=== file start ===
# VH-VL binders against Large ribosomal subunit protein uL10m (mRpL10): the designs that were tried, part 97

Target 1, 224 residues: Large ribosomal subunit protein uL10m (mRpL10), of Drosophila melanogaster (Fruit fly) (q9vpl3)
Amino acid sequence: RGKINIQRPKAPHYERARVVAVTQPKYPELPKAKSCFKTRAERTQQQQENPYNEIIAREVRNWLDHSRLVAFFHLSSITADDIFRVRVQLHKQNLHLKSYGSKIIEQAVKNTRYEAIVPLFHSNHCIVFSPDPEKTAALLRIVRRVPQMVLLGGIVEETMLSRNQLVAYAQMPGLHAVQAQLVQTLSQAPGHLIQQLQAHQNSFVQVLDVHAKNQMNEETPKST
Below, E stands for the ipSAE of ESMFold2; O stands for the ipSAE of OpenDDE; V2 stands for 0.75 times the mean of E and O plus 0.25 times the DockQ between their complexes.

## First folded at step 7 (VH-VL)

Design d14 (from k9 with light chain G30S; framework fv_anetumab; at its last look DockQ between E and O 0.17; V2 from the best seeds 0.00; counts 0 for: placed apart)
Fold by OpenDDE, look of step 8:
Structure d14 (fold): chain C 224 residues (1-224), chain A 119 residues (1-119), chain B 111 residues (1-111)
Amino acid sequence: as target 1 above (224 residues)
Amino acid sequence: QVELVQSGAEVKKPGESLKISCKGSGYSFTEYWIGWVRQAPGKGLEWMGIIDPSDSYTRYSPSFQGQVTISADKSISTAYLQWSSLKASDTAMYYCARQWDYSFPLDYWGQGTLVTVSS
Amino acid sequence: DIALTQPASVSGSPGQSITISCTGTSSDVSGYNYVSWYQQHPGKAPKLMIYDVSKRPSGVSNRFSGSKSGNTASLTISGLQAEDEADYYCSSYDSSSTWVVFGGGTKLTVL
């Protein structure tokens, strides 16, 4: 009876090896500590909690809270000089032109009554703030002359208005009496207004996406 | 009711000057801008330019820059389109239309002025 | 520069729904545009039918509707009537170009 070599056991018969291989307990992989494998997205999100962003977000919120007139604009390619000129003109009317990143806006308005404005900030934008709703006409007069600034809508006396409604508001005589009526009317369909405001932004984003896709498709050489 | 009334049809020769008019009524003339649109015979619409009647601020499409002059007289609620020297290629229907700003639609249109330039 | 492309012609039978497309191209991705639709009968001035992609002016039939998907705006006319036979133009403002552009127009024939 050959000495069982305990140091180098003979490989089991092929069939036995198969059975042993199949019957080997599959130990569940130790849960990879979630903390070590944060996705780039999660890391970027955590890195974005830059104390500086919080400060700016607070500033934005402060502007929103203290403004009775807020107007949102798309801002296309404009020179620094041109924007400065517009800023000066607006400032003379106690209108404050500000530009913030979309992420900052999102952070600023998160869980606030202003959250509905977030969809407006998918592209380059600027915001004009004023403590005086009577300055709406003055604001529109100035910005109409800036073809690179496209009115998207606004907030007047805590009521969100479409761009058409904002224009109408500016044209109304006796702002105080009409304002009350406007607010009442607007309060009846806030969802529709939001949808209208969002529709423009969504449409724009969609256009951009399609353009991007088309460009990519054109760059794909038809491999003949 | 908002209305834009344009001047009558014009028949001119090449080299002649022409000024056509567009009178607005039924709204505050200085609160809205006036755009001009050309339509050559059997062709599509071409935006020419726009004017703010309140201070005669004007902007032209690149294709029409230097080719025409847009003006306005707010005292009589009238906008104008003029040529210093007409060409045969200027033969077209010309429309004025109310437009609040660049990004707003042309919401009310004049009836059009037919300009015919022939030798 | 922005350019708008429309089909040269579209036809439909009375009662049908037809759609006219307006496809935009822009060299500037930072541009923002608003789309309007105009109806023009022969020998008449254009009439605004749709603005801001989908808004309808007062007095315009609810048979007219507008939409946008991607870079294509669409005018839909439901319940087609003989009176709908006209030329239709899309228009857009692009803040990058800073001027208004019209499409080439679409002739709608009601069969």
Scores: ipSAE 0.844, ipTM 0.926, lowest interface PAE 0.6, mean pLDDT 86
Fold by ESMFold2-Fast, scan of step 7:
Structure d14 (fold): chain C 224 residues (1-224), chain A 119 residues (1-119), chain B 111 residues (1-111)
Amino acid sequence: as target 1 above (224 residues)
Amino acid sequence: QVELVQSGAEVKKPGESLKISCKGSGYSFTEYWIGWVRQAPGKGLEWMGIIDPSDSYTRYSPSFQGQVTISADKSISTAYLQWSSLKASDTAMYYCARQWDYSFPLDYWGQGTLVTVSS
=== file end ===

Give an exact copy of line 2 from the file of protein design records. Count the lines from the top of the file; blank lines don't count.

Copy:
Target 1, 224 residues: Large ribosomal subunit protein uL10m (mRpL10), of Drosophila melanogaster (Fruit fly) (q9vpl3)